Jennifer describes one incident in particular when the family was at a church barbeque and picnic. She had been carrying a paper plate loaded with food toward the family table. Two other children who were running and playing collided with her and the plate of food got mashed food-side first into her little white dress.

She was horrified! Jennifer remembered her mother specifically telling her before they left the house not to get that dress dirty!

Terror-stricken and hyper-anxious about the severe beating she knew was coming, Jennifer wet herself. The shame she felt was overwhelming and she ran and hid inside the church – but not before she saw the dark look pass across her mother’s face.

The anxiety this little nine year-old girl experienced at that moment resided in the pit of her stomach clear up until she sat in my office at age 48.

The pastor’s wife found Jennifer cowering in one of the Sunday School rooms, having seen what had happened and having watched Jennifer run into the church. She felt bad for the little girl and her heart went out to her.

Sadly, however, this kindhearted, well-intentioned woman of God was convinced in her own mind that Jennifer’s reaction was due to embarrassment – not terror.

The pastor’s wife sat on the floor next to Jennifer, pulled the curled up, whimpering little girl on to her lap and began to gently rock her, gently trying to console her. She used reassuring words, declaring to Jennifer that everything was going to be all right, that there was nothing to be ashamed about, and nothing to worry about.

Jennifer wanted it to be so –so much so that she started to almost believe this kind and loving lady. When she weakly said, “My Momma’s gonna punish me real good,” the well-intentioned but uninformed woman failed to hear the firm resolve in the little girl’s tone.

Had she been better trained, her ear would have picked up the sureness with which that statement had been made and, perhaps, she would have pursued a line of questioning that would have cracked open the veil of deceit that concealed the long-term violence Jennifer and her siblings had been subjected to.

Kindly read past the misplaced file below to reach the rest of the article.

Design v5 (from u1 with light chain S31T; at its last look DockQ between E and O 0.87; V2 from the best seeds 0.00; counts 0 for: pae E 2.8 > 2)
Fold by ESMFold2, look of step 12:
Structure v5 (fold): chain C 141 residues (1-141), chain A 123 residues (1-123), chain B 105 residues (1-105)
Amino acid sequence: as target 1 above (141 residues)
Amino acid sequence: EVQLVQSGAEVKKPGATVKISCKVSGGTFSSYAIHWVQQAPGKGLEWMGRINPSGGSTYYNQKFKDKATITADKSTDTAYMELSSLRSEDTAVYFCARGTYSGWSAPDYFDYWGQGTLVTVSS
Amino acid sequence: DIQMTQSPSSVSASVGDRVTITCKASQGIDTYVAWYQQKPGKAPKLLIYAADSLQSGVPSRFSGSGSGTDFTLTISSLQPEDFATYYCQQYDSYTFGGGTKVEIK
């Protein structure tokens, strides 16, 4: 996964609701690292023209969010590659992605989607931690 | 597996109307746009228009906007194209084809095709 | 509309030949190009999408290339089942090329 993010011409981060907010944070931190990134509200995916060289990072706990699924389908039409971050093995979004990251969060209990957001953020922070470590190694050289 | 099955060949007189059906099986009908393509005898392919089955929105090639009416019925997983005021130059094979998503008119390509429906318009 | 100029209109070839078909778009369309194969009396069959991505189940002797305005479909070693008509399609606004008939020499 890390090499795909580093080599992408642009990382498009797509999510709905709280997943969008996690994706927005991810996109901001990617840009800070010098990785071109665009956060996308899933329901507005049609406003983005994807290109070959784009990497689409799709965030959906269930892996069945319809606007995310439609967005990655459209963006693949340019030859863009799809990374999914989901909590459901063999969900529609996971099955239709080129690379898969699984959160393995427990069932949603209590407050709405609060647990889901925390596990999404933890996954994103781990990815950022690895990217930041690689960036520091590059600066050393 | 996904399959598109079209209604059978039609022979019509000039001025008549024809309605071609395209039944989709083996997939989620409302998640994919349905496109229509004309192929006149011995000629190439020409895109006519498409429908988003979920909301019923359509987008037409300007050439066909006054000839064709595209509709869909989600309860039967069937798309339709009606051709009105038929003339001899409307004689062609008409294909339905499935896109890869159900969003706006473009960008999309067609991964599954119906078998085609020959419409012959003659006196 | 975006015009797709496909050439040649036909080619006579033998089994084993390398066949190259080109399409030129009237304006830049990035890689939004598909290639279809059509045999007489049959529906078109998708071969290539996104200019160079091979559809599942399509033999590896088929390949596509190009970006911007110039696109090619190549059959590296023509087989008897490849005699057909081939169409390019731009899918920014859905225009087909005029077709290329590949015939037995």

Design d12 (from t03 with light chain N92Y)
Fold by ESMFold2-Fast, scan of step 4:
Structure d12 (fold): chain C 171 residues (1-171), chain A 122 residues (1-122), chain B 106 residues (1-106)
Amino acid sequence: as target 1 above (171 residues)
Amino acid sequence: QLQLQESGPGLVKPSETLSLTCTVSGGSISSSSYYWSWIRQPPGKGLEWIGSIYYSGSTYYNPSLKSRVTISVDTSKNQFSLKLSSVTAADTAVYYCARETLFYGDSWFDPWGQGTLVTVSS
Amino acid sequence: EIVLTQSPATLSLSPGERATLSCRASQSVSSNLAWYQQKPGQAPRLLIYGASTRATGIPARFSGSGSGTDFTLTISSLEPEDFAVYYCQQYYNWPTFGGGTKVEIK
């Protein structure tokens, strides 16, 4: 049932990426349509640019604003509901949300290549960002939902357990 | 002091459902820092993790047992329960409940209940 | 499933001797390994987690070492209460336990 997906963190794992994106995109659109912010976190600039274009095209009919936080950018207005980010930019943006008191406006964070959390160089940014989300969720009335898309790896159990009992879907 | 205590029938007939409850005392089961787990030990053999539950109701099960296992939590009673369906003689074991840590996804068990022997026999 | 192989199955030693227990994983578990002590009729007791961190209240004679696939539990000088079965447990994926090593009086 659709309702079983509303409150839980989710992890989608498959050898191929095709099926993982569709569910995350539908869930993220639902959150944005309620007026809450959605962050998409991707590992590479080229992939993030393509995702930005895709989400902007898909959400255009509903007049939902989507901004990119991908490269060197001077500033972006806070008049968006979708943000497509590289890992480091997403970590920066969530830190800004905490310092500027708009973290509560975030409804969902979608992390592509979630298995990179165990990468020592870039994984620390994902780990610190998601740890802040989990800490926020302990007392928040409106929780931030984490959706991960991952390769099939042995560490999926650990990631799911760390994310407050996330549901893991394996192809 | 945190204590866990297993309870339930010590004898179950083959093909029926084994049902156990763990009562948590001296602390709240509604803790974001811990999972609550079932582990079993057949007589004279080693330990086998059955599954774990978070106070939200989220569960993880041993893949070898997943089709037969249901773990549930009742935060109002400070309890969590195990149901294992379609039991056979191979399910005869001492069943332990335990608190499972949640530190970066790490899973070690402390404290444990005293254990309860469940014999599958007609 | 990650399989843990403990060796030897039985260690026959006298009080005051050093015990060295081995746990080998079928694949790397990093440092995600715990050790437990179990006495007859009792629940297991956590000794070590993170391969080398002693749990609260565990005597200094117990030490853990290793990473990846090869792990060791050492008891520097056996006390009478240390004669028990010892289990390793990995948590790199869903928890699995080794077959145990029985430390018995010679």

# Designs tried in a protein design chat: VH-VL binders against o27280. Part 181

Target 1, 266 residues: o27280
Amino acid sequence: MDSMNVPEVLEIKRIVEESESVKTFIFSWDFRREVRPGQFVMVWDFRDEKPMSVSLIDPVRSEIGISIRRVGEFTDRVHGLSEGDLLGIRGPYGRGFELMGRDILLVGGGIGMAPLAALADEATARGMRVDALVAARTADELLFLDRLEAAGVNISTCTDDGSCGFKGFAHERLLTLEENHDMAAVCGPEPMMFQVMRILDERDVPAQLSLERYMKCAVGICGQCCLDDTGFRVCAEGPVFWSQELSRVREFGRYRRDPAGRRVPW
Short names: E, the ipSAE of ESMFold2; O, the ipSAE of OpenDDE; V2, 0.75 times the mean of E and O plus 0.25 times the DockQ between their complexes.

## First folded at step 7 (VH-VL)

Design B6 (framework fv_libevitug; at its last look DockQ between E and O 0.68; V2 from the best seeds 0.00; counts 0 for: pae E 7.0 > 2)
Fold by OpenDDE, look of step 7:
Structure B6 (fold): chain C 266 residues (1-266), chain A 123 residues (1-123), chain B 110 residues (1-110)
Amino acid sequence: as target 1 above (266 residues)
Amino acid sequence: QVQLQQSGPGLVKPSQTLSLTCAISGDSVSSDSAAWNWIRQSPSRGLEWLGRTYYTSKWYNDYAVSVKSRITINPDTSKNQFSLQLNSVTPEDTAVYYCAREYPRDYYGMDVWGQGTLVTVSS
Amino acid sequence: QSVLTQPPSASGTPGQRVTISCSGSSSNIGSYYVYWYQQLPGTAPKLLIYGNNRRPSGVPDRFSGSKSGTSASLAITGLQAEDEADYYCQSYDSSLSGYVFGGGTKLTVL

That was not the case, however, and the pastor’s wife eventually calmed the terrified little girl enough to coax her in to returning to the picnic area and rejoining the festivities. Jennifer’s mother gave no indication at all that she was in the least bit upset about the mess on Jennifer’s dress or that her daughter had shamed herself and her family by losing control of her bladder.

On the contrary: “Momma” was all smiles and laughter as if nothing had gone wrong at all.

Jennifer started to have hope, started to believe that the pastor’s wife had told her the truth and that this time, there would be no beating for breaking Momma’s rules.

She relaxed and started to run and play with the other children, even making light-hearted conversation with her mother a couple of times, gaining confidence in her hope because her mother was responding in-kind.

When the party broke up and the families gathered their things, Jennifer furtively cast glances at Momma, assessing her mood, searching for some sign that the feeling in the pit of her stomach could go away and never return.

The children laughed and compared stories about their adventures at the picnic, and the atmosphere in on the ride home was relaxed and easy — like a real family.

There was absolutely no sign that Momma was angry. In fact, Jennifer started to feel like maybe she had been forgiven! The stain on her dress was a reminder to her that Momma could not have forgotten the accident.

But, maybe Momma realized it wasn’t her fault. Maybe

The car was unloaded, their things were put away, and the children all headed upstairs to bathe and get ready for bed. The tight knot in Jennifer’s stomach began to release its grip.

She started to actually feel happy for the first time in — oh, she didn’t know how long!

“Jennifer?” she heard Momma say. “Get yourself up to my room.”